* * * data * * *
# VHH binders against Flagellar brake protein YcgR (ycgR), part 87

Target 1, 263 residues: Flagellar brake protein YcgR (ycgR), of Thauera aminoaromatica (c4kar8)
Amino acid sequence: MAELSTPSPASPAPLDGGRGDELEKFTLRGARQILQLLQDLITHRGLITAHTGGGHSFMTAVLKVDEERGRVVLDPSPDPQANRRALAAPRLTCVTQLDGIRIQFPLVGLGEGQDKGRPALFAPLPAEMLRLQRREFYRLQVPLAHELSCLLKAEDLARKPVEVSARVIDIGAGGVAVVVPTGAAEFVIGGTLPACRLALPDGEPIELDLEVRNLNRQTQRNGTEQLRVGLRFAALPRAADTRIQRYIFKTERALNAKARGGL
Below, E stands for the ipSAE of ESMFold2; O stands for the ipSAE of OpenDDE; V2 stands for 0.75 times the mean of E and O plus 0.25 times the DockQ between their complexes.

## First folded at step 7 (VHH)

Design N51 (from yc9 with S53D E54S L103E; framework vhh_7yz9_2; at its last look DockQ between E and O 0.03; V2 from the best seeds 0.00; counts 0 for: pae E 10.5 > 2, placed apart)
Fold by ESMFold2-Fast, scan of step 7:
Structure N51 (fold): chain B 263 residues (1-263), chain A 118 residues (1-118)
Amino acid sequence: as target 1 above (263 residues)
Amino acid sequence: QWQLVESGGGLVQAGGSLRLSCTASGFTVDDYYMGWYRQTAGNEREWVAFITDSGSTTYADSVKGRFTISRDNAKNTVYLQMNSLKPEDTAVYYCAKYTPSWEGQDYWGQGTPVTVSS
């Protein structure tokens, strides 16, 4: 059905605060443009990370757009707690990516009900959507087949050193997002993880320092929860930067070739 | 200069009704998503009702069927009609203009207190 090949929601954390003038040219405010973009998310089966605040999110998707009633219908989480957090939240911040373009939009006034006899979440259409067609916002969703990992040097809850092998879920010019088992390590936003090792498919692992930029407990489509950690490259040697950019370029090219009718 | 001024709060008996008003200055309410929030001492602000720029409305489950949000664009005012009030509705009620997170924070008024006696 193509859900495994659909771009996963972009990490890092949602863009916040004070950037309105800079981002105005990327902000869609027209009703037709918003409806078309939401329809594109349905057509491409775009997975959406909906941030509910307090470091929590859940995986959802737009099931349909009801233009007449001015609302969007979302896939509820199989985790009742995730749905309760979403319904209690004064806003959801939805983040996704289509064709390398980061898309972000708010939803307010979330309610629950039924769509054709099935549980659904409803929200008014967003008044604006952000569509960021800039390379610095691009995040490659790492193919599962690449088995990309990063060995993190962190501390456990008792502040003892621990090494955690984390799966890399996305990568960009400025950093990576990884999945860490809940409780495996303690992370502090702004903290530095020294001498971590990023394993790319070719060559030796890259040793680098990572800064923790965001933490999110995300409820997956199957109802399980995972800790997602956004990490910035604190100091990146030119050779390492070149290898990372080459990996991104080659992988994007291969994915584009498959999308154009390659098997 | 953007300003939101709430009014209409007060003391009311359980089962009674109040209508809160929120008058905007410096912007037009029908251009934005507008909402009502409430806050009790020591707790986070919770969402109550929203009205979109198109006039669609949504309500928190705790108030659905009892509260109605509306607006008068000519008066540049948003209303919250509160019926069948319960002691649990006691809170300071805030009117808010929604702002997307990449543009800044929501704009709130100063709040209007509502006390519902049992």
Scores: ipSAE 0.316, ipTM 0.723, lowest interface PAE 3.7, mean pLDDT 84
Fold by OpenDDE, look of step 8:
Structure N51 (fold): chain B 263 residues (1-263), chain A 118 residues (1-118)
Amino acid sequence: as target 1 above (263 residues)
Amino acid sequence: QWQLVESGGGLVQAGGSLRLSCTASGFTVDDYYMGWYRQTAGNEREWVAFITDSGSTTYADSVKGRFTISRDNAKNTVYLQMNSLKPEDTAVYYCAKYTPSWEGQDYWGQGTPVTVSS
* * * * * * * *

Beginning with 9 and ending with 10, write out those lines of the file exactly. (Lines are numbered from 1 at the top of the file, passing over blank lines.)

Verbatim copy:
Amino acid sequence: as target 1 above (263 residues)
Amino acid sequence: QWQLVESGGGLVQAGGSLRLSCTASGFTVDDYYMGWYRQTAGNEREWVAFITDSGSTTYADSVKGRFTISRDNAKNTVYLQMNSLKPEDTAVYYCAKYTPSWEGQDYWGQGTPVTVSS